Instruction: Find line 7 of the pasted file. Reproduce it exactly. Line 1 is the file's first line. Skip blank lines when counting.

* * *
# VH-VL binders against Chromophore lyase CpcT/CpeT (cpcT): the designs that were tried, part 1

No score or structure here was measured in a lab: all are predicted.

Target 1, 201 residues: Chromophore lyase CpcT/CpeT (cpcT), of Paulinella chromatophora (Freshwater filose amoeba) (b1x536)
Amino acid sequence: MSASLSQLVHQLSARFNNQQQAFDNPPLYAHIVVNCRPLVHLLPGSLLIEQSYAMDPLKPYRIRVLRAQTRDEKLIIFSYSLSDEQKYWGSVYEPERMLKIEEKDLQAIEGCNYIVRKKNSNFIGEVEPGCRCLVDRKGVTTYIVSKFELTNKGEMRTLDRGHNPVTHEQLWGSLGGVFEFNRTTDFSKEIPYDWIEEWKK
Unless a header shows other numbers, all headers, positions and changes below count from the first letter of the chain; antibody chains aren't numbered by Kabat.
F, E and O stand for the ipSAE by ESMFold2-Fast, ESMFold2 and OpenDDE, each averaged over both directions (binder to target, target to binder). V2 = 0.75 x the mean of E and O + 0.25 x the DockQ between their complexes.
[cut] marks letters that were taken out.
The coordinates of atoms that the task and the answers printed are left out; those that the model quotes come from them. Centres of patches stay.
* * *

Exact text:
[cut] marks letters that were taken out.